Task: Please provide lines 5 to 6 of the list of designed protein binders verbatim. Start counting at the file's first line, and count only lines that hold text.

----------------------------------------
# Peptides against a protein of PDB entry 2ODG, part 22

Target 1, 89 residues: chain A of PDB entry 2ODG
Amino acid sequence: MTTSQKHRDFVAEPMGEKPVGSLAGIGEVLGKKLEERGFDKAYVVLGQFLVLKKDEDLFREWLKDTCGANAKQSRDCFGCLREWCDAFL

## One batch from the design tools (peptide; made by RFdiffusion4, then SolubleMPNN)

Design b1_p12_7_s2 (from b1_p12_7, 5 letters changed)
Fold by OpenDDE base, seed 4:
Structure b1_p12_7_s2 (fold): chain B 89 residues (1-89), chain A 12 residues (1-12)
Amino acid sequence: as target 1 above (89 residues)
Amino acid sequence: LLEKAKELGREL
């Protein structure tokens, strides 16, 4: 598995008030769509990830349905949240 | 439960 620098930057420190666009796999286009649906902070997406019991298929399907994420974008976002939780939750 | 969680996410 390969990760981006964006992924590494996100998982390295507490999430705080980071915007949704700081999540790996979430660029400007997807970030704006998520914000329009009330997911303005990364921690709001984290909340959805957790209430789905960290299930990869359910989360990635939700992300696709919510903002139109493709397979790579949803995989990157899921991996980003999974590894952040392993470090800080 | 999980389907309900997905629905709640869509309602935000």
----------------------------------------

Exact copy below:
Design b1_p12_7_s2 (from b1_p12_7, 5 letters changed)
Fold by OpenDDE base, seed 4: